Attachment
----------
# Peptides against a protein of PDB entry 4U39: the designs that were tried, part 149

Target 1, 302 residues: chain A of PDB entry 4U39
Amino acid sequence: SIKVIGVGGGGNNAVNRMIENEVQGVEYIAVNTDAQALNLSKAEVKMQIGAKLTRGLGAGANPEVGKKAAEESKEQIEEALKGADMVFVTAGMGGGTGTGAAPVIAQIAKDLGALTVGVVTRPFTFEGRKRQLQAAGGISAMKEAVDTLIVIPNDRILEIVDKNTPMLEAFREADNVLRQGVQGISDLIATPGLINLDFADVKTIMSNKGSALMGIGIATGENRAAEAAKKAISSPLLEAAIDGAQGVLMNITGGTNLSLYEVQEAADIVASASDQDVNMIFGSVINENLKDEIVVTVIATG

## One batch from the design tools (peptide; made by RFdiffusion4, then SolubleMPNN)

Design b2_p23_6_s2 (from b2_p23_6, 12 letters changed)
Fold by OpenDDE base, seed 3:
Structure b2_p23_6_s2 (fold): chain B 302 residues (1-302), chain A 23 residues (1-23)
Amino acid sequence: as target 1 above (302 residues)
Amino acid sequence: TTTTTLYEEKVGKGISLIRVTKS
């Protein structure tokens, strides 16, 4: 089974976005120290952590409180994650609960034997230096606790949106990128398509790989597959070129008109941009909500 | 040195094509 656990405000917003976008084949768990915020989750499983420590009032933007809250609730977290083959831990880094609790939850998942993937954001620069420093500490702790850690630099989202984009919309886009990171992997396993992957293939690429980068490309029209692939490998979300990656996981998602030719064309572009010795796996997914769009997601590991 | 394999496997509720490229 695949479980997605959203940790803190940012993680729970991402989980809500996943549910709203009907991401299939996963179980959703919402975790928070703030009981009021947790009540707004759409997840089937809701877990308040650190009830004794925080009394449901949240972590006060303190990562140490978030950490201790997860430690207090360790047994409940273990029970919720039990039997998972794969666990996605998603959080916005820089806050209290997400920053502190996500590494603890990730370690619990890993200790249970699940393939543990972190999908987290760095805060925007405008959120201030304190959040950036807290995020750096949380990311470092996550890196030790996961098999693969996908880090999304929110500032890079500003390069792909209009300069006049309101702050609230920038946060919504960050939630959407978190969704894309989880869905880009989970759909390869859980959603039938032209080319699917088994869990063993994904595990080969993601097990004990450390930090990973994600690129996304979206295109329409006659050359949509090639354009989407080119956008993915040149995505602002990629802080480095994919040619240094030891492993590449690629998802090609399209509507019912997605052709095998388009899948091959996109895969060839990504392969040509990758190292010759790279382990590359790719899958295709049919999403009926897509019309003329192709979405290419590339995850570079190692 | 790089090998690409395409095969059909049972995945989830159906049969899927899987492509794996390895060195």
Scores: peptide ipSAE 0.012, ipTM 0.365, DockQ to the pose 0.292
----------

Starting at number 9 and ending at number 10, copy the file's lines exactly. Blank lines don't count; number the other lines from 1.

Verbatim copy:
Amino acid sequence: TTTTTLYEEKVGKGISLIRVTKS
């Protein structure tokens, strides 16, 4: 089974976005120290952590409180994650609960034997230096606790949106990128398509790989597959070129008109941009909500 | 040195094509 656990405000917003976008084949768990915020989750499983420590009032933007809250609730977290083959831990880094609790939850998942993937954001620069420093500490702790850690630099989202984009919309886009990171992997396993992957293939690429980068490309029209692939490998979300990656996981998602030719064309572009010795796996997914769009997601590991 | 394999496997509720490229 695949479980997605959203940790803190940012993680729970991402989980809500996943549910709203009907991401299939996963179980959703919402975790928070703030009981009021947790009540707004759409997840089937809701877990308040650190009830004794925080009394449901949240972590006060303190990562140490978030950490201790997860430690207090360790047994409940273990029970919720039990039997998972794969666990996605998603959080916005820089806050209290997400920053502190996500590494603890990730370690619990890993200790249970699940393939543990972190999908987290760095805060925007405008959120201030304190959040950036807290995020750096949380990311470092996550890196030790996961098999693969996908880090999304929110500032890079500003390069792909209009300069006049309101702050609230920038946060919504960050939630959407978190969704894309989880869905880009989970759909390869859980959603039938032209080319699917088994869990063993994904595990080969993601097990004990450390930090990973994600690129996304979206295109329409006659050359949509090639354009989407080119956008993915040149995505602002990629802080480095994919040619240094030891492993590449690629998802090609399209509507019912997605052709095998388009899948091959996109895969060839990504392969040509990758190292010759790279382990590359790719899958295709049919999403009926897509019309003329192709979405290419590339995850570079190692 | 790089090998690409395409095969059909049972995945989830159906049969899927899987492509794996390895060195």